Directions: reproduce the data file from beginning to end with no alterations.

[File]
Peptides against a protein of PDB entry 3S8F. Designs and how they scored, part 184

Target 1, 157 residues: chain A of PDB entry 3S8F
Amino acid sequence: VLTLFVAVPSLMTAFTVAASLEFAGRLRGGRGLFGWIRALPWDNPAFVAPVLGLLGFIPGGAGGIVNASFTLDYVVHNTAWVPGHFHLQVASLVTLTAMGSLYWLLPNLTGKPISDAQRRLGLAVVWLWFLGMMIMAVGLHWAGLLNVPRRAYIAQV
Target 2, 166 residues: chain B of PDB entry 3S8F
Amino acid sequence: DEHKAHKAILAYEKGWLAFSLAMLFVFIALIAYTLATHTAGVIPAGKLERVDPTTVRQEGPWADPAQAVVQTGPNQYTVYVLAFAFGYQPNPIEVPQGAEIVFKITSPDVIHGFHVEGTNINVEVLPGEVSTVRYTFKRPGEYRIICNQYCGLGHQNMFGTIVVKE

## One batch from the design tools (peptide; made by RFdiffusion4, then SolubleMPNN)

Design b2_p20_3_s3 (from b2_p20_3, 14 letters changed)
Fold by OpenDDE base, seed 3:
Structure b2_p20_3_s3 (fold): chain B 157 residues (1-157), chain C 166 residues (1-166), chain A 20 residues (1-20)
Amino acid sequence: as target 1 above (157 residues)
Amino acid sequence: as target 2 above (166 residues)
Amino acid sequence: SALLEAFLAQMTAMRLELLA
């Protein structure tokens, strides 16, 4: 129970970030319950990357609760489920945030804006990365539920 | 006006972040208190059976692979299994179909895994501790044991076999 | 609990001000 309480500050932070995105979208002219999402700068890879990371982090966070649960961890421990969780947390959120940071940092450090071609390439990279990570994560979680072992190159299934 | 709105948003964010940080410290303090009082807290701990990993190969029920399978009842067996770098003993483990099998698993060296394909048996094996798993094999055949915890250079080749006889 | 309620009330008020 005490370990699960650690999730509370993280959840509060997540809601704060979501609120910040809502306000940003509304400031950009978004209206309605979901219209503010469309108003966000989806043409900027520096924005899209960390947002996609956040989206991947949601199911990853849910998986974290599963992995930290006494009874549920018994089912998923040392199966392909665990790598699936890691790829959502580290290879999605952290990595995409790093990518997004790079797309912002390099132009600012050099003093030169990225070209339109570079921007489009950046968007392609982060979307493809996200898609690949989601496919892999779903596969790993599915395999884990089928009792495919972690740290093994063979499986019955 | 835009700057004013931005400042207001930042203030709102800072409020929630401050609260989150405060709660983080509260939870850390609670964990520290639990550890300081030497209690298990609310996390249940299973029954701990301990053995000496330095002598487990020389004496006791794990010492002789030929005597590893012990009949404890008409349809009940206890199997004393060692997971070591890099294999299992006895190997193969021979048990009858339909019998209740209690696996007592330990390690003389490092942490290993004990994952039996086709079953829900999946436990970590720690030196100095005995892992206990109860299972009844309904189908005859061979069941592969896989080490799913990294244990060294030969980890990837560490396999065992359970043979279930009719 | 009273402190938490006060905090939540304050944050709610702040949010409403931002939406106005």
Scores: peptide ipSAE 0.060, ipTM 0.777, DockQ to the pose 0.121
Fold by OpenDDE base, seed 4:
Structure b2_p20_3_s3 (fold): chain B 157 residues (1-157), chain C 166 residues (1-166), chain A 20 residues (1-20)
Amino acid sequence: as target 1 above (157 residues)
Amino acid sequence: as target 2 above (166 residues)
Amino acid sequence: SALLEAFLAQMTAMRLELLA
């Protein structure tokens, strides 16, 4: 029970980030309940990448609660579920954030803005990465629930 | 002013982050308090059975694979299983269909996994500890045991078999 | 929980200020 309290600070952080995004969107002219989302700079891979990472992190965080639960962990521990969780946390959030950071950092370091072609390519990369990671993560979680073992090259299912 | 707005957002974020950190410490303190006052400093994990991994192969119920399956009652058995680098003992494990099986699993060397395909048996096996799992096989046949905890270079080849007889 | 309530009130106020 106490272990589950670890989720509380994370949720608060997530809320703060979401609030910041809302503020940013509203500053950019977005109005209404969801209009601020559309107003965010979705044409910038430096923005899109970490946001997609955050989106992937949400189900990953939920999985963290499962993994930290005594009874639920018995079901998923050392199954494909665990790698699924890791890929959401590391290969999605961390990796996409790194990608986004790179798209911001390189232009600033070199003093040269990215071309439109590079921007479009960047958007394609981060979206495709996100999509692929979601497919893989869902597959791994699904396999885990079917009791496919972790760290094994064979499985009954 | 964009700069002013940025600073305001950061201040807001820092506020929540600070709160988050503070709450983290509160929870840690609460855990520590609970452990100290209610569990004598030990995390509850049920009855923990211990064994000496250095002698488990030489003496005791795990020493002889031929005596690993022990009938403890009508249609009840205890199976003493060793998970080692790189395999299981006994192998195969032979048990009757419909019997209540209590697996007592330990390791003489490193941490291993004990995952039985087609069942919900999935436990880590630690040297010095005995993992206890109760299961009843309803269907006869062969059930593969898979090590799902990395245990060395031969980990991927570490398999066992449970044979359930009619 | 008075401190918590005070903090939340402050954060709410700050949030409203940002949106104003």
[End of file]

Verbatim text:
Peptides against a protein of PDB entry 3S8F. Designs and how they scored, part 184

Target 1, 157 residues: chain A of PDB entry 3S8F
Amino acid sequence: VLTLFVAVPSLMTAFTVAASLEFAGRLRGGRGLFGWIRALPWDNPAFVAPVLGLLGFIPGGAGGIVNASFTLDYVVHNTAWVPGHFHLQVASLVTLTAMGSLYWLLPNLTGKPISDAQRRLGLAVVWLWFLGMMIMAVGLHWAGLLNVPRRAYIAQV
Target 2, 166 residues: chain B of PDB entry 3S8F
Amino acid sequence: DEHKAHKAILAYEKGWLAFSLAMLFVFIALIAYTLATHTAGVIPAGKLERVDPTTVRQEGPWADPAQAVVQTGPNQYTVYVLAFAFGYQPNPIEVPQGAEIVFKITSPDVIHGFHVEGTNINVEVLPGEVSTVRYTFKRPGEYRIICNQYCGLGHQNMFGTIVVKE

## One batch from the design tools (peptide; made by RFdiffusion4, then SolubleMPNN)

Design b2_p20_3_s3 (from b2_p20_3, 14 letters changed)
Fold by OpenDDE base, seed 3:
Structure b2_p20_3_s3 (fold): chain B 157 residues (1-157), chain C 166 residues (1-166), chain A 20 residues (1-20)
Amino acid sequence: as target 1 above (157 residues)
Amino acid sequence: as target 2 above (166 residues)
Amino acid sequence: SALLEAFLAQMTAMRLELLA
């Protein structure tokens, strides 16, 4: 129970970030319950990357609760489920945030804006990365539920 | 006006972040208190059976692979299994179909895994501790044991076999 | 609990001000 309480500050932070995105979208002219999402700068890879990371982090966070649960961890421990969780947390959120940071940092450090071609390439990279990570994560979680072992190159299934 | 709105948003964010940080410290303090009082807290701990990993190969029920399978009842067996770098003993483990099998698993060296394909048996094996798993094999055949915890250079080749006889 | 309620009330008020 005490370990699960650690999730509370993280959840509060997540809601704060979501609120910040809502306000940003509304400031950009978004209206309605979901219209503010469309108003966000989806043409900027520096924005899209960390947002996609956040989206991947949601199911990853849910998986974290599963992995930290006494009874549920018994089912998923040392199966392909665990790598699936890691790829959502580290290879999605952290990595995409790093990518997004790079797309912002390099132009600012050099003093030169990225070209339109570079921007489009950046968007392609982060979307493809996200898609690949989601496919892999779903596969790993599915395999884990089928009792495919972690740290093994063979499986019955 | 835009700057004013931005400042207001930042203030709102800072409020929630401050609260989150405060709660983080509260939870850390609670964990520290639990550890300081030497209690298990609310996390249940299973029954701990301990053995000496330095002598487990020389004496006791794990010492002789030929005597590893012990009949404890008409349809009940206890199997004393060692997971070591890099294999299992006895190997193969021979048990009858339909019998209740209690696996007592330990390690003389490092942490290993004990994952039996086709079953829900999946436990970590720690030196100095005995892992206990109860299972009844309904189908005859061979069941592969896989080490799913990294244990060294030969980890990837560490396999065992359970043979279930009719 | 009273402190938490006060905090939540304050944050709610702040949010409403931002939406106005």
Scores: peptide ipSAE 0.060, ipTM 0.777, DockQ to the pose 0.121
Fold by OpenDDE base, seed 4:
Structure b2_p20_3_s3 (fold): chain B 157 residues (1-157), chain C 166 residues (1-166), chain A 20 residues (1-20)
Amino acid sequence: as target 1 above (157 residues)
Amino acid sequence: as target 2 above (166 residues)
Amino acid sequence: SALLEAFLAQMTAMRLELLA
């Protein structure tokens, strides 16, 4: 029970980030309940990448609660579920954030803005990465629930 | 002013982050308090059975694979299983269909996994500890045991078999 | 929980200020 309290600070952080995004969107002219989302700079891979990472992190965080639960962990521990969780946390959030950071950092370091072609390519990369990671993560979680073992090259299912 | 707005957002974020950190410490303190006052400093994990991994192969119920399956009652058995680098003992494990099986699993060397395909048996096996799992096989046949905890270079080849007889 | 309530009130106020 106490272990589950670890989720509380994370949720608060997530809320703060979401609030910041809302503020940013509203500053950019977005109005209404969801209009601020559309107003965010979705044409910038430096923005899109970490946001997609955050989106992937949400189900990953939920999985963290499962993994930290005594009874639920018995079901998923050392199954494909665990790698699924890791890929959401590391290969999605961390990796996409790194990608986004790179798209911001390189232009600033070199003093040269990215071309439109590079921007479009960047958007394609981060979206495709996100999509692929979601497919893989869902597959791994699904396999885990079917009791496919972790760290094994064979499985009954 | 964009700069002013940025600073305001950061201040807001820092506020929540600070709160988050503070709450983290509160929870840690609460855990520590609970452990100290209610569990004598030990995390509850049920009855923990211990064994000496250095002698488990030489003496005791795990020493002889031929005596690993022990009938403890009508249609009840205890199976003493060793998970080692790189395999299981006994192998195969032979048990009757419909019997209540209590697996007592330990390791003489490193941490291993004990995952039985087609069942919900999935436990880590630690040297010095005995993992206890109760299961009843309803269907006869062969059930593969898979090590799902990395245990060395031969980990991927570490398999066992449970044979359930009619 | 008075401190918590005070903090939340402050954060709410700050949030409203940002949106104003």